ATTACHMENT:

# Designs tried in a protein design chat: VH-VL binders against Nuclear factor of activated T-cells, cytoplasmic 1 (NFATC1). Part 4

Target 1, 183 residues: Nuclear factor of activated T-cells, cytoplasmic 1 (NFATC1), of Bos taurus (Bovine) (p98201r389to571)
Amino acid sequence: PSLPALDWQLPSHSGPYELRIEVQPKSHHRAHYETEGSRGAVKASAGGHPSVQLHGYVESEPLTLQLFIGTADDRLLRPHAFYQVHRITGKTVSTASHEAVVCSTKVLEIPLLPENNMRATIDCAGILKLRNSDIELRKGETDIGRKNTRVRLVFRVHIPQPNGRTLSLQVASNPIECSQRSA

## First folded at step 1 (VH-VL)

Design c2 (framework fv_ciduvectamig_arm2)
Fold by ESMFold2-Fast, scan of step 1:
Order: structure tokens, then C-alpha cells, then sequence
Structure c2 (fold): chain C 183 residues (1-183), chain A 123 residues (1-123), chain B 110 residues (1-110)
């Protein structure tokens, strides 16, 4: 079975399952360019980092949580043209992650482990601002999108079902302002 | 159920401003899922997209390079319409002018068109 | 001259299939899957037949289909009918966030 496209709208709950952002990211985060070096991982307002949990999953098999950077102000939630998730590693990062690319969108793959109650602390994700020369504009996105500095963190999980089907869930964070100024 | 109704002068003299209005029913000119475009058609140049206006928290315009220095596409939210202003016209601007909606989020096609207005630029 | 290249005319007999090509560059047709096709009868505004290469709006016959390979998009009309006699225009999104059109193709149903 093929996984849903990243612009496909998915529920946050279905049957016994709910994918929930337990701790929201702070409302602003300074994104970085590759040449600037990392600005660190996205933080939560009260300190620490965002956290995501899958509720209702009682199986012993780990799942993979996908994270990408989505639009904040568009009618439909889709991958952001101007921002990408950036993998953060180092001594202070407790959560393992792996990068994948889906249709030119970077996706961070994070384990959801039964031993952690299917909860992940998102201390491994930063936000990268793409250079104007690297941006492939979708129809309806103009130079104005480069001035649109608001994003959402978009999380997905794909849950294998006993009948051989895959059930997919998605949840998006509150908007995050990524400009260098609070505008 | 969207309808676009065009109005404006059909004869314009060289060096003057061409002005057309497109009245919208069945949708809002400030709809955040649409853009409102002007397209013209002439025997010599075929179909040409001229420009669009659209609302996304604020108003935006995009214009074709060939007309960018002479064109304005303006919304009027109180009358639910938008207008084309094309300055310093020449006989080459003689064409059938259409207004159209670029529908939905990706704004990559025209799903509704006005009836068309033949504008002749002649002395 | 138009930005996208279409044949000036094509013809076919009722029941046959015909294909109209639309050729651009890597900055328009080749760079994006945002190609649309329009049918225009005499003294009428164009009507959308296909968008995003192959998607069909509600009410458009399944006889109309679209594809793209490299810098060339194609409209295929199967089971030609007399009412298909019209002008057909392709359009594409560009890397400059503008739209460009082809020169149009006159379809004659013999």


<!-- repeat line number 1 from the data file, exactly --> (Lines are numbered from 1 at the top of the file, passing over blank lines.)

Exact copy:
# Designs tried in a protein design chat: VH-VL binders against Nuclear factor of activated T-cells, cytoplasmic 1 (NFATC1). Part 4